Journal of Substance Abuse Treatment 2008;35(1):68-77. [doi: 10.1016/j.jsat.2007.08.010]
Malcolm S. Reid, Ph.D. (New York University School of Medicine, NY Node), Bryan Fallon, PhD (Mount Sinai Hospital, NY Node), Susan C. Sonne, PharmD (Medical University of South Carolina, SC Node), Frank Flammino, PhD, MBA (New York University School of Medicine), Edward V. Nuñes, MD (Columbia University and New York State Psychiatric Institute, LI Node), Huiping Jiang, PhD (New York State Psychiatric Institute, LI Node), Eva Kourniotis, MS (New York State Psychiatric Institute, LI Node), Jennifer Lima, MPH (New York State Psychiatric Institute, LI Node), Ronald Brady, MD (Narco Freedom, Inc., LI Node), Cynthia Burgess (Behavioral Health Services of Pickens County, SC Node), Cynthia L. Arfken, PhD (Wayne State University, GL Node), Eric Pihlgren, PhD (Wayne State University, GL Node), Louis Giordano, PhD (Duke University, NC Node), Aron Starosta, PhD (New York University School of Medicine, NY Node), James A. Robinson, MEd (Nathan Kline Institute for Psychiatric Reserach, NY/LI Node), John Rotrosen, MD (New York University, NY Node).
This is the Primary Outcomes Article for CTN-0009. Nicotine dependence is highly prevalent among drug- and alcohol-dependent patients. A multisite clinical trial of smoking cessation (SC) treatment (CTN-0009) was performed at outpatient community-based substance abuse rehabilitation programs affiliated with the National Drug Abuse Treatment Clinical Trials Network. Cigarette smokers (N = 225) from five methadone maintenance programs and two drug and alcohol dependence treatment programs were randomly assigned in a 2:1 ratio to receive either (1) SC treatment as an adjunct to substance abuse treatment-as-usual (TAU) or (2) substance abuse TAU. Smoking cessation treatment consisted of 1 week of group counseling before the target quit date and 8 weeks of group counseling plus transdermal nicotine patch treatment (21 mg/day for Weeks 1–6 and 14 mg/day for Weeks 7 and 8) after the target quit date. Smoking abstinence rates in SC, 10%–11% during treatment and 5%–6% at the 13- and 26-week follow-up visits, were significantly better than those in TAU during treatment (p < .01). In addition, SC was associated with significantly greater reductions as compared with TAU in cigarettes smoked per day (75% reduction, p < .001), exhaled carbon monoxide levels (p < .001), cigarette craving (p < .05), and nicotine withdrawal (p < .05). Smoking cessation did not differ from TAU on rates of retention in substance abuse treatment, abstinence from primary substance of abuse, and craving for primary substance of abuse. Compliance with SC treatment, moderate at best, was positively associated with smoking abstinence rates.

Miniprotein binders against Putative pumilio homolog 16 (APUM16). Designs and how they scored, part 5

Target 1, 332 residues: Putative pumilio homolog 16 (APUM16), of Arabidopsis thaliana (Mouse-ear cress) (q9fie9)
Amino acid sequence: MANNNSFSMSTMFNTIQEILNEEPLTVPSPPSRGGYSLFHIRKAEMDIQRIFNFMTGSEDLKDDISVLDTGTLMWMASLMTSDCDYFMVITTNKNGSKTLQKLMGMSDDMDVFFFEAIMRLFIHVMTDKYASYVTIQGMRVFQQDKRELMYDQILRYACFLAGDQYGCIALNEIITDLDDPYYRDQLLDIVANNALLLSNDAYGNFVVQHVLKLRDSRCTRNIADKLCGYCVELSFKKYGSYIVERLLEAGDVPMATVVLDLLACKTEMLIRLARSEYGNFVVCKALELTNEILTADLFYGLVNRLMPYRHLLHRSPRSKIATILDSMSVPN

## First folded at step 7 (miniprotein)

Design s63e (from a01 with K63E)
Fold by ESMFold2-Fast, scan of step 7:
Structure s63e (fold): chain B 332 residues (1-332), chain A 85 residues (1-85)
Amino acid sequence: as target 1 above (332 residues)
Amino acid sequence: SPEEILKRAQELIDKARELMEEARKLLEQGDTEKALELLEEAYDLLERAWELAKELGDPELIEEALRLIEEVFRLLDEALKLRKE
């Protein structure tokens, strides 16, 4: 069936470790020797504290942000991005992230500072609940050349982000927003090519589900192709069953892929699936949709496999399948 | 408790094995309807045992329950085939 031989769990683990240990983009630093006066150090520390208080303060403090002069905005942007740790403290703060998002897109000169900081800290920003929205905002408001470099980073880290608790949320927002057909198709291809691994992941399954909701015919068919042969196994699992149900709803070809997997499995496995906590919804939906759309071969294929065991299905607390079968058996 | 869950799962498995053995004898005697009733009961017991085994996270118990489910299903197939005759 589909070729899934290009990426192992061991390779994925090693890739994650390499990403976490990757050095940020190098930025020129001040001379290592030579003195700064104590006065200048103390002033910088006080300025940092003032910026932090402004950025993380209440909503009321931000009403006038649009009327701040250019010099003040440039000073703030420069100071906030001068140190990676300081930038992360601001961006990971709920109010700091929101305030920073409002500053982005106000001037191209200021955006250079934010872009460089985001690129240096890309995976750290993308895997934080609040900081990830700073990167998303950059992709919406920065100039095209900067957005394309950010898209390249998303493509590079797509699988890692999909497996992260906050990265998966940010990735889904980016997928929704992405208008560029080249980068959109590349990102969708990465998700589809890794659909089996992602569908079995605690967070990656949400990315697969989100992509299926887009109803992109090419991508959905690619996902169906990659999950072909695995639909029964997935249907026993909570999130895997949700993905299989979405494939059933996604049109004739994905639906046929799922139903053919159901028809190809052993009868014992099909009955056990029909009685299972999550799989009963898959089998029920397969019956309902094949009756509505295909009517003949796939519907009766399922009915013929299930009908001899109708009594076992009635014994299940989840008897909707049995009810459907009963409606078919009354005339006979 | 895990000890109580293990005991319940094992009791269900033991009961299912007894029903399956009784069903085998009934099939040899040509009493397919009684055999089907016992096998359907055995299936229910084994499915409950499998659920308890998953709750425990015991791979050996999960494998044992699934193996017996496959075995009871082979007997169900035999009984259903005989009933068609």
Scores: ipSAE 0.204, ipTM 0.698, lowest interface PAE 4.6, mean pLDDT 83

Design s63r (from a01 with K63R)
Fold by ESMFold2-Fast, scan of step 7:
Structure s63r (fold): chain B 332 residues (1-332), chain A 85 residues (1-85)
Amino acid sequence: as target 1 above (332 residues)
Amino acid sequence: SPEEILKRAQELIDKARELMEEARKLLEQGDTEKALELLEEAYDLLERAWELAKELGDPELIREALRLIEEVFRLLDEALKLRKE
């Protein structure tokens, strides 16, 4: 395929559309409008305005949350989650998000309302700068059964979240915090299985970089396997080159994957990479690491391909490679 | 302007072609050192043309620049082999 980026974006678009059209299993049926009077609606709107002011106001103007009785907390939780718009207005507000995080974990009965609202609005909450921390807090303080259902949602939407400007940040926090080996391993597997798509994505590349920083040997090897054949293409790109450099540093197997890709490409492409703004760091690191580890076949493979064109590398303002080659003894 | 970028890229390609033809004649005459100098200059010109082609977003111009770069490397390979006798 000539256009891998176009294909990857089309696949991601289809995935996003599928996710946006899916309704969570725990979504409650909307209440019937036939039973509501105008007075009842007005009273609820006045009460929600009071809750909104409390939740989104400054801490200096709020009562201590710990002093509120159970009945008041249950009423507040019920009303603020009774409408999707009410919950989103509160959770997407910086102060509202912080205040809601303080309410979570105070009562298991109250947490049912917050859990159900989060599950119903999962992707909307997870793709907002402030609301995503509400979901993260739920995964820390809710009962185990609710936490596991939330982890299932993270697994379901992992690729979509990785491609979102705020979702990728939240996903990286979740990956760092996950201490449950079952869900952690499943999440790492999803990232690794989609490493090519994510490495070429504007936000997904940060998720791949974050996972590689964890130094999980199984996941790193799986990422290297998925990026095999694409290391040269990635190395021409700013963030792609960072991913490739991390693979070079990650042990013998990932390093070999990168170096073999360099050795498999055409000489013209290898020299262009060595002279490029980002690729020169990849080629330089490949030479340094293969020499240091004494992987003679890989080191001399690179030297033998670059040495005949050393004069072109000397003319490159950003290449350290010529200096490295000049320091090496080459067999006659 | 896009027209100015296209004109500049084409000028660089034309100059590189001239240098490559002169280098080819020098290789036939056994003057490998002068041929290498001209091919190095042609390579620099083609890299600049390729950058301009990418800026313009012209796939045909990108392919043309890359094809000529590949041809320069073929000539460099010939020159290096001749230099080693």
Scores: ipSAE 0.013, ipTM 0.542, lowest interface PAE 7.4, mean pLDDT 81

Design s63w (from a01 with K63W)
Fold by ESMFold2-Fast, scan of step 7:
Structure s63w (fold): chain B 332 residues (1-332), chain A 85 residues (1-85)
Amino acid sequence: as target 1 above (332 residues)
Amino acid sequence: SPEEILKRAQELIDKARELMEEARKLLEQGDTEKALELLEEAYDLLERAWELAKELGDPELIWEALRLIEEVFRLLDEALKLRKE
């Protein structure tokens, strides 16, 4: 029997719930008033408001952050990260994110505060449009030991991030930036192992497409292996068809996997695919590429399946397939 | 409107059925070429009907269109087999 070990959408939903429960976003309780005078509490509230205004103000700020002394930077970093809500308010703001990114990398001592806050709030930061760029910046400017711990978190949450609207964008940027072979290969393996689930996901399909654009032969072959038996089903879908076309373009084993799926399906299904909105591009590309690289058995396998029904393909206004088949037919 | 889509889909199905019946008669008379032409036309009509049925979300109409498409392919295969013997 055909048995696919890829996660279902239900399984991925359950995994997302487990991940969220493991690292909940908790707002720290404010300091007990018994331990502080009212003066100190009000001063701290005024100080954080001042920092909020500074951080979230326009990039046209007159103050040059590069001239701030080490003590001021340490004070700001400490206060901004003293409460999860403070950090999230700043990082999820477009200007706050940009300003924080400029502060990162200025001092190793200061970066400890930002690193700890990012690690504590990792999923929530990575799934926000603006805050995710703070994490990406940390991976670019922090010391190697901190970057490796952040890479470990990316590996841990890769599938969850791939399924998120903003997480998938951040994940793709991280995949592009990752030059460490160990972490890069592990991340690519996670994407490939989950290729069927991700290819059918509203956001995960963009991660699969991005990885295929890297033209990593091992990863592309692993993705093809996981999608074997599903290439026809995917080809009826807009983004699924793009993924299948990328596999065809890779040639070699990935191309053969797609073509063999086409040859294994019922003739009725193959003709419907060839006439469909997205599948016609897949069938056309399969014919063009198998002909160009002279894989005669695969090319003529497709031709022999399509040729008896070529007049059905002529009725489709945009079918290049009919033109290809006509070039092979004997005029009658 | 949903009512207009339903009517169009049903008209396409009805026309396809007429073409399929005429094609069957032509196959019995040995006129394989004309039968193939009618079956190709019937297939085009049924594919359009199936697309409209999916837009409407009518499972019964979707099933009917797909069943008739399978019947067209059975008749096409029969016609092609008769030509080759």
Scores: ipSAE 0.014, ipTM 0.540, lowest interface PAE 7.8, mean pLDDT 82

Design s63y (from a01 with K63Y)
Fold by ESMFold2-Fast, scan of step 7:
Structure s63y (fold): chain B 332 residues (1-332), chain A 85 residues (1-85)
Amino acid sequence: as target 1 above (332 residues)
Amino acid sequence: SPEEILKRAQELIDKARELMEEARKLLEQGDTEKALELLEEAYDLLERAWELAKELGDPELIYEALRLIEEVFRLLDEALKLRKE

Conclusions: Smoking cessation treatment resulted in significant reductions in daily smoking and modest smoking abstinence rates without having an adverse impact on substance abuse rehabilitation when given concurrently with outpatient substance abuse treatment. Substance abuse treatment programs should not hesitate to implement SC for established patients. (Article (Peer-reviewed), PDF, English, 2007)
Keywords: CTN primary outcomes | Community health services | Methadone maintenance | Nicotine replacement therapy | Pharmacological therapy | Smoking | Journal of Substance Abuse Treatment (journal)
Document No: 241, PMID: 17951021
Submitted by the CTN Dissemination Librarians, 11/5/2007.